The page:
Global Flyway Initiatives workshop in Korea establishes a “Global Interflyway Network” (GIN)


Presenters and Participants

With the generous support of Seosan City (Republic of Korea), the Government of Switzerland and the Secretariat of the East Asian-Australasian Flyway Partnership (EAAFP), an international workshop to review good practice in international initiatives for the conservation of migratory waterbirds and other migratory birds was convened by the Secretariats of the Ramsar Convention, the Convention on the Conservation of Migratory Species of Wild Animals (CMS), the Agreement on the Conservation of African-Eurasian Migratory Waterbirds (AEWA), the EAAFP and BirdLife International as well as Wetlands International. The workshop, held from 17 - 20 October 2011 and attended by 35 representatives and observers from 14 international organizations and seven Korean organizations, was hosted by Seosan City at Hanseo University in the Republic of Korea.

An increasing number of flyway-scale initiatives for migratory bird conservation and wise use have been established around the globe, with varied approaches and status, and with considerable and valuable experiences to share. However, the experiences of these initiatives, while often well publicized within their own flyway, are often poorly known elsewhere. This has led to independent evolution of approaches in different flyways and relatively little exchange of experience between flyways, or between flyway initiatives for different groups of birds e.g. waterbirds, landbirds, soaring birds and seabirds. While many of the challenges faced are similar, different approaches have been taken to tackle them.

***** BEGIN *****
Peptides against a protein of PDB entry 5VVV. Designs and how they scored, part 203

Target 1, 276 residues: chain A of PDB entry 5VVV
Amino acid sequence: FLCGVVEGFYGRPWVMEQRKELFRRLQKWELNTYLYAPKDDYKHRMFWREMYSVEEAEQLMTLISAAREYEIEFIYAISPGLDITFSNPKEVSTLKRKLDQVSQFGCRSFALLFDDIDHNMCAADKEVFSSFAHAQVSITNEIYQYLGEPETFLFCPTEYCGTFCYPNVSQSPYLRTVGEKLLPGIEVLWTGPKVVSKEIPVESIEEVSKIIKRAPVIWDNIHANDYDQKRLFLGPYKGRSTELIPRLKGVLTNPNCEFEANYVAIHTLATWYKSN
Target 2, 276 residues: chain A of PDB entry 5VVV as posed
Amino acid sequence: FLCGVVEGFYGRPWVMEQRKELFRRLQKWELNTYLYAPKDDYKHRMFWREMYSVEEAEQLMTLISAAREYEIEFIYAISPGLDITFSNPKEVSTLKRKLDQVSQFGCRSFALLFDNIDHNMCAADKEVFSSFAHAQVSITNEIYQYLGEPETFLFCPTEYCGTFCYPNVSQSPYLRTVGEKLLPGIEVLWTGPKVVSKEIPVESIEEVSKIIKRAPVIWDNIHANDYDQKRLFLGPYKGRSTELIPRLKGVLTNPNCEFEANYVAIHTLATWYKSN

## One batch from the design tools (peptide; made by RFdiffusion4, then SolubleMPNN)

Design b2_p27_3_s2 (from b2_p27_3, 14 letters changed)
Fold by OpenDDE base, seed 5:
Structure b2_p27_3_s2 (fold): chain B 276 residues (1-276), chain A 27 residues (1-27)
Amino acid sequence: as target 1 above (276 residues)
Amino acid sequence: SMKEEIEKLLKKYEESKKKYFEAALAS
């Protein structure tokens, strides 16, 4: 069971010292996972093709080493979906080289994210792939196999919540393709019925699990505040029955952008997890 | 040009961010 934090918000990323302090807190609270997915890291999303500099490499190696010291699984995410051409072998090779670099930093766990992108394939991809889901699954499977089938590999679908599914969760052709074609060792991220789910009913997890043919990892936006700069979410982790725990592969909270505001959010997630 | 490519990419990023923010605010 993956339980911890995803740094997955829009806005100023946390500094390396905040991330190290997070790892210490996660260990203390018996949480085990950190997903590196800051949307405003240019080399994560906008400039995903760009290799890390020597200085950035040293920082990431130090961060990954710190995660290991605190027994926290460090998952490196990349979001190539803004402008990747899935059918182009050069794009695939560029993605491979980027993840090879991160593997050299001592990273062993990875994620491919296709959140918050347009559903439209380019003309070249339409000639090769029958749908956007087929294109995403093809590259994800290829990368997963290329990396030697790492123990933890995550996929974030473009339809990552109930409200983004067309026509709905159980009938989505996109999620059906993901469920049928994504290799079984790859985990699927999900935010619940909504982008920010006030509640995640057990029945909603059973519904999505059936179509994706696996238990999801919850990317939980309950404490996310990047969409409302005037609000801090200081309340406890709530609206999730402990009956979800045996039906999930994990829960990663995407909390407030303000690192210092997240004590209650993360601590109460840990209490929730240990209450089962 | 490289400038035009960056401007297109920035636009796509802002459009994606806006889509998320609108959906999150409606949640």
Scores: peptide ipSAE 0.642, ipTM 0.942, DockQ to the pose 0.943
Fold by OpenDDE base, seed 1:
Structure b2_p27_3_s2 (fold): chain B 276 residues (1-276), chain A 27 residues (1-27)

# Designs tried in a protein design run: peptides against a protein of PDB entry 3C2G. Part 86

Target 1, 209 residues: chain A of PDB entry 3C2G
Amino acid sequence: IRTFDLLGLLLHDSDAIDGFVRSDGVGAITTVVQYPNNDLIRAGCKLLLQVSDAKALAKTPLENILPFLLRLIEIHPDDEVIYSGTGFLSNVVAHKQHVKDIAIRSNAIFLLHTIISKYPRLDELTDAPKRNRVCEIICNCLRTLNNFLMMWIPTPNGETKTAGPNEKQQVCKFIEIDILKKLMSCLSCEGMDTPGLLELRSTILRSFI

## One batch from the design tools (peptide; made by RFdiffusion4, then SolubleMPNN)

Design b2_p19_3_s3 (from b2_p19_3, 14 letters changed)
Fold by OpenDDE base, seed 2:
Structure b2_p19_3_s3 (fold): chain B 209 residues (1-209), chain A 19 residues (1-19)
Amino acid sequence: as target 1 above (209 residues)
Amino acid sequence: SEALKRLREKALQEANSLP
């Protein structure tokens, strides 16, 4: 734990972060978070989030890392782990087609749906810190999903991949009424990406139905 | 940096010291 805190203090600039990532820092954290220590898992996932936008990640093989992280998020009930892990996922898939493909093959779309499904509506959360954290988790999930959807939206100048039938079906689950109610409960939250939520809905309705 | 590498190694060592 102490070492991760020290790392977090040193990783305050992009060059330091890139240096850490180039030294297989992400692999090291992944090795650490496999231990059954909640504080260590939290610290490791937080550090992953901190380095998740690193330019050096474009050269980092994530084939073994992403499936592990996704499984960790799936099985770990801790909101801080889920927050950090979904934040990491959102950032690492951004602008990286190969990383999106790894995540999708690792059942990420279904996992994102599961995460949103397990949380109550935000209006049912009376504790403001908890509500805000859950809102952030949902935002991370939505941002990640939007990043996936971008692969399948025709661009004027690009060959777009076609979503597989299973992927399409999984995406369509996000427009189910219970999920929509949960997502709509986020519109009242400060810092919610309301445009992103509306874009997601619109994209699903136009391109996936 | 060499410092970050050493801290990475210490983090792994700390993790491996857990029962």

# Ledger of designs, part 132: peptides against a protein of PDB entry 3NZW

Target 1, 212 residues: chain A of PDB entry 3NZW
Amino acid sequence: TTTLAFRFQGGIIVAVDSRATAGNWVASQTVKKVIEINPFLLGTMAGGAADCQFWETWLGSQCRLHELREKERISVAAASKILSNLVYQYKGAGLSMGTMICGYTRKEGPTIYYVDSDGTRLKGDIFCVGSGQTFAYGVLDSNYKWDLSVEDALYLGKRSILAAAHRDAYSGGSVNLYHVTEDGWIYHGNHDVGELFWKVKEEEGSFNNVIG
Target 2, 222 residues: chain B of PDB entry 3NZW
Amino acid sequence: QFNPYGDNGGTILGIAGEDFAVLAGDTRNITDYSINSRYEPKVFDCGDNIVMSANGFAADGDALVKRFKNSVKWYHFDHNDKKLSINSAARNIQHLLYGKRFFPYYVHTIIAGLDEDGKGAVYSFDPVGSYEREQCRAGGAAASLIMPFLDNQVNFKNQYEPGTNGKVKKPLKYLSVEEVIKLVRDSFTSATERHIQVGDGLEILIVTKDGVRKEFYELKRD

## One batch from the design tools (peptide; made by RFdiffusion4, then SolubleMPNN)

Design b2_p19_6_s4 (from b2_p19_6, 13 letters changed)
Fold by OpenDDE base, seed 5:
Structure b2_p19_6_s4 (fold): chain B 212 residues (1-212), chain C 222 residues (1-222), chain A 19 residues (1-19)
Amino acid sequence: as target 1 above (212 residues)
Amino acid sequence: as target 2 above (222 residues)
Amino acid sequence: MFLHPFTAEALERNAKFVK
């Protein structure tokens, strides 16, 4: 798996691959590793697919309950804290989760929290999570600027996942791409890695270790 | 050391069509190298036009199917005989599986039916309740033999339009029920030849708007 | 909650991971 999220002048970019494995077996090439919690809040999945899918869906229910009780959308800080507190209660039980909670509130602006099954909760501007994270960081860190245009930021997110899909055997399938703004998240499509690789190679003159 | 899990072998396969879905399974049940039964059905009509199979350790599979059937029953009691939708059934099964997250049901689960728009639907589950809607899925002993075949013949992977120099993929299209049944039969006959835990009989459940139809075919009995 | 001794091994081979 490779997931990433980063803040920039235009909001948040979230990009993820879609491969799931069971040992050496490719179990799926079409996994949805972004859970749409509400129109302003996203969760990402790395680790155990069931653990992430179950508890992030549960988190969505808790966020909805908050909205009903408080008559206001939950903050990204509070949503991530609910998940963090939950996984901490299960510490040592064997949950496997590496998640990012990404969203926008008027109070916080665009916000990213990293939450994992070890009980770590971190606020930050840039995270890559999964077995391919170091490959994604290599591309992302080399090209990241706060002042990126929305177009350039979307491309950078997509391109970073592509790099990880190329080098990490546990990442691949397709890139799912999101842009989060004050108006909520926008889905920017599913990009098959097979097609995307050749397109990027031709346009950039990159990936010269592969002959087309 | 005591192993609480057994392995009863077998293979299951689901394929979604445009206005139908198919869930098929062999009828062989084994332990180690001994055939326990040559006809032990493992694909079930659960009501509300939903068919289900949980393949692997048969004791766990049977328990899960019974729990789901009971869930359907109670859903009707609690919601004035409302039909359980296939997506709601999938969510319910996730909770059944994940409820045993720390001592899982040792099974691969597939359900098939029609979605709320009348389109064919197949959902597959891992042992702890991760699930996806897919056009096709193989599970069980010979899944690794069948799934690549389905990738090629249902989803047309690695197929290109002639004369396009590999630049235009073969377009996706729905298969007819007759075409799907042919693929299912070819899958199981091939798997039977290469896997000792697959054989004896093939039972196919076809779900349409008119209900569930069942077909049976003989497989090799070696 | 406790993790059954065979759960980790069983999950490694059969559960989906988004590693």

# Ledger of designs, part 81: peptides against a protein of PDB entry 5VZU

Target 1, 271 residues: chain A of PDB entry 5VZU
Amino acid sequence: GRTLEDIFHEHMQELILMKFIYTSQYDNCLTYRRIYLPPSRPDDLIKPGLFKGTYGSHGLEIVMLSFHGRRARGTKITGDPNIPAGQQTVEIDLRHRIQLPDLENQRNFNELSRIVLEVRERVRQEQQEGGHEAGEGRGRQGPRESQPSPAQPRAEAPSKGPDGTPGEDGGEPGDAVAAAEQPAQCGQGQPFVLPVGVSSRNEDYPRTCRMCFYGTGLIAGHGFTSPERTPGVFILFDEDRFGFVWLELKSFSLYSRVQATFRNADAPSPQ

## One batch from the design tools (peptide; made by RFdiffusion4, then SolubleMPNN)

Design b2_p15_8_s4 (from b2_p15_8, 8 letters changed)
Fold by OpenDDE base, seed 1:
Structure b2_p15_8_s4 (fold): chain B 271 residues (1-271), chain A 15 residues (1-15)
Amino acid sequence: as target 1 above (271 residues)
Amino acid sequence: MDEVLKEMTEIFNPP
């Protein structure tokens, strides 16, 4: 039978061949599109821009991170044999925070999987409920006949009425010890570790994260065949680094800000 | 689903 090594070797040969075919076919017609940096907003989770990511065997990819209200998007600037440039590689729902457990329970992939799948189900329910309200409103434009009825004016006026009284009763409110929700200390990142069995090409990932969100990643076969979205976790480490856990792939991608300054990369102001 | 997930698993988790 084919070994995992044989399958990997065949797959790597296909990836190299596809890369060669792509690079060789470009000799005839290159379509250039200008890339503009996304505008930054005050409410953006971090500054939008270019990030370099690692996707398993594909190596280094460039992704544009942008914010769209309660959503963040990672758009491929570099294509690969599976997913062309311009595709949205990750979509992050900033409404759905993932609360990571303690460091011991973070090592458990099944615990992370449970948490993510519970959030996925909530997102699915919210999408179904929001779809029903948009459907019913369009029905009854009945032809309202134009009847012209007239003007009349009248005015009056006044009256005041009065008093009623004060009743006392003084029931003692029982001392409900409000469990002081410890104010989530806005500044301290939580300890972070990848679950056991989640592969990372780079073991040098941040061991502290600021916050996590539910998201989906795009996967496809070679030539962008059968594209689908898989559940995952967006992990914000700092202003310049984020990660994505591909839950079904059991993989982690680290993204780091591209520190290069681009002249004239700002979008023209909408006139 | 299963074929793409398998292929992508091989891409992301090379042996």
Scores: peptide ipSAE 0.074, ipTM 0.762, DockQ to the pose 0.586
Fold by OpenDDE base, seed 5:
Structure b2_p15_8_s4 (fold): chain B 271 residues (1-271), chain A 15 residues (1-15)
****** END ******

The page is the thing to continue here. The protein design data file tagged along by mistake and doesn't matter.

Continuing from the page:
Participants Visiting Seosan Wetland Area

Bean and Greater White-fronted Geese
feeding on rice fields, near Seosan City

This workshop was the first to bring together practitioners from all these flyway initiatives to share lessons learned from the different approaches, assess their strengths and weaknesses, and so provide a more global view of our flyway conservation efforts thus far. This first workshop focussed largely on waterbirds, the taxa for which the flyway approach is most widely developed, but also included representatives from raptor, landbird and seabird flyway initiatives.

Flyway-relevant initiatives examined during the Workshop were:

A. Statutory intergovernmental initiatives

  • The Convention on the Conservation of Migratory Species of Wild Animals (CMS) and its Memoranda of Understanding
  • The African-Eurasian Migratory Waterbird Agreement (AEWA)
  • The Ramsar Convention on Wetlands

B. Public/Private Sector Partnerships

  • East Asian-Australasian Flyway Partnership

C. Voluntary Initiatives

  • Western Hemisphere Shorebird Reserve Network (WHSRN) (Americas)
  • Partners in Flight (North American landbirds)
  • Western Hemisphere Migratory Species Initiative (WHMSI)
  • Siberian Crane flyway initiatives (Asia)
  • Raptor flyway initiatives
  • BirdLife International’s Global Seabird Programme